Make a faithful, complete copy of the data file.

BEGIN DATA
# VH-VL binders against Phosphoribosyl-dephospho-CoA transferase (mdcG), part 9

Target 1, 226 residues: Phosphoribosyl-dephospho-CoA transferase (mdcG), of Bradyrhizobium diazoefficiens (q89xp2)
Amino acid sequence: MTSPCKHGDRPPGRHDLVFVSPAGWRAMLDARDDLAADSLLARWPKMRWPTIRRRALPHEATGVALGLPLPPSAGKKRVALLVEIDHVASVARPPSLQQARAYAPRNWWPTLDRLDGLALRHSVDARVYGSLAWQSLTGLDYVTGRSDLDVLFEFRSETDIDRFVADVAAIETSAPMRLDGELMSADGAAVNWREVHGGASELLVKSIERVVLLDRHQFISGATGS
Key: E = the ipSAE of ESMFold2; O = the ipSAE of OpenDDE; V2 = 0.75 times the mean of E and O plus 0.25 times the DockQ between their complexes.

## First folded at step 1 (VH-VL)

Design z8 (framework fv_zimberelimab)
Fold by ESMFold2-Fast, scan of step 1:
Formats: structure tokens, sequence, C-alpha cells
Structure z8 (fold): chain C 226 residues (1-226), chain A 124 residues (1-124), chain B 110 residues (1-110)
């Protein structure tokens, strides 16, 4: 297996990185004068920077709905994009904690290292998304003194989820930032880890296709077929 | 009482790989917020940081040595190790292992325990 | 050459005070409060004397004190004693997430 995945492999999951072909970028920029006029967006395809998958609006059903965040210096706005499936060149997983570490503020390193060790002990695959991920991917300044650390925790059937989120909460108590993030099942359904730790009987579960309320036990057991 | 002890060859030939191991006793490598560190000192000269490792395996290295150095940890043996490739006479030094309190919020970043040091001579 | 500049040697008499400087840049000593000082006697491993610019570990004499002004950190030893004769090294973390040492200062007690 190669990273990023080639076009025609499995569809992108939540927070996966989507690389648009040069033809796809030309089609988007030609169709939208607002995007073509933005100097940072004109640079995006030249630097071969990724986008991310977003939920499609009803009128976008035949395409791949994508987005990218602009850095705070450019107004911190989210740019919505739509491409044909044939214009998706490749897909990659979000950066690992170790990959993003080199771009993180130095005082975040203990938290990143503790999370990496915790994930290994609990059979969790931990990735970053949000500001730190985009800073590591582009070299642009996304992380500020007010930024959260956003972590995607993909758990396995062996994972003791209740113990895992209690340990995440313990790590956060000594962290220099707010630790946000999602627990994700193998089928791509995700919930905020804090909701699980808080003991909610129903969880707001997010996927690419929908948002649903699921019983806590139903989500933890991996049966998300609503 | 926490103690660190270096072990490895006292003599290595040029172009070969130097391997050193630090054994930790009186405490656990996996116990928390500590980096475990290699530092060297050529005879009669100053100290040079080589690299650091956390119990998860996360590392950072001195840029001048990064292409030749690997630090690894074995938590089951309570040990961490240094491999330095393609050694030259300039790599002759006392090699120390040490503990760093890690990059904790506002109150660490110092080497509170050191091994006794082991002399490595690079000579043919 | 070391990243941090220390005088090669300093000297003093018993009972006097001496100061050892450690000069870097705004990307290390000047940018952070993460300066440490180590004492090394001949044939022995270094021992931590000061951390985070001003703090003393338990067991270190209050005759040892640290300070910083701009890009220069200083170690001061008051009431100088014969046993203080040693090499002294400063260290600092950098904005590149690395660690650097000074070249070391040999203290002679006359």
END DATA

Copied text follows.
# VH-VL binders against Phosphoribosyl-dephospho-CoA transferase (mdcG), part 9

Target 1, 226 residues: Phosphoribosyl-dephospho-CoA transferase (mdcG), of Bradyrhizobium diazoefficiens (q89xp2)
Amino acid sequence: MTSPCKHGDRPPGRHDLVFVSPAGWRAMLDARDDLAADSLLARWPKMRWPTIRRRALPHEATGVALGLPLPPSAGKKRVALLVEIDHVASVARPPSLQQARAYAPRNWWPTLDRLDGLALRHSVDARVYGSLAWQSLTGLDYVTGRSDLDVLFEFRSETDIDRFVADVAAIETSAPMRLDGELMSADGAAVNWREVHGGASELLVKSIERVVLLDRHQFISGATGS
Key: E = the ipSAE of ESMFold2; O = the ipSAE of OpenDDE; V2 = 0.75 times the mean of E and O plus 0.25 times the DockQ between their complexes.

## First folded at step 1 (VH-VL)

Design z8 (framework fv_zimberelimab)
Fold by ESMFold2-Fast, scan of step 1:
Formats: structure tokens, sequence, C-alpha cells
Structure z8 (fold): chain C 226 residues (1-226), chain A 124 residues (1-124), chain B 110 residues (1-110)
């Protein structure tokens, strides 16, 4: 297996990185004068920077709905994009904690290292998304003194989820930032880890296709077929 | 009482790989917020940081040595190790292992325990 | 050459005070409060004397004190004693997430 995945492999999951072909970028920029006029967006395809998958609006059903965040210096706005499936060149997983570490503020390193060790002990695959991920991917300044650390925790059937989120909460108590993030099942359904730790009987579960309320036990057991 | 002890060859030939191991006793490598560190000192000269490792395996290295150095940890043996490739006479030094309190919020970043040091001579 | 500049040697008499400087840049000593000082006697491993610019570990004499002004950190030893004769090294973390040492200062007690 190669990273990023080639076009025609499995569809992108939540927070996966989507690389648009040069033809796809030309089609988007030609169709939208607002995007073509933005100097940072004109640079995006030249630097071969990724986008991310977003939920499609009803009128976008035949395409791949994508987005990218602009850095705070450019107004911190989210740019919505739509491409044909044939214009998706490749897909990659979000950066690992170790990959993003080199771009993180130095005082975040203990938290990143503790999370990496915790994930290994609990059979969790931990990735970053949000500001730190985009800073590591582009070299642009996304992380500020007010930024959260956003972590995607993909758990396995062996994972003791209740113990895992209690340990995440313990790590956060000594962290220099707010630790946000999602627990994700193998089928791509995700919930905020804090909701699980808080003991909610129903969880707001997010996927690419929908948002649903699921019983806590139903989500933890991996049966998300609503 | 926490103690660190270096072990490895006292003599290595040029172009070969130097391997050193630090054994930790009186405490656990996996116990928390500590980096475990290699530092060297050529005879009669100053100290040079080589690299650091956390119990998860996360590392950072001195840029001048990064292409030749690997630090690894074995938590089951309570040990961490240094491999330095393609050694030259300039790599002759006392090699120390040490503990760093890690990059904790506002109150660490110092080497509170050191091994006794082991002399490595690079000579043919 | 070391990243941090220390005088090669300093000297003093018993009972006097001496100061050892450690000069870097705004990307290390000047940018952070993460300066440490180590004492090394001949044939022995270094021992931590000061951390985070001003703090003393338990067991270190209050005759040892640290300070910083701009890009220069200083170690001061008051009431100088014969046993203080040693090499002294400063260290600092950098904005590149690395660690650097000074070249070391040999203290002679006359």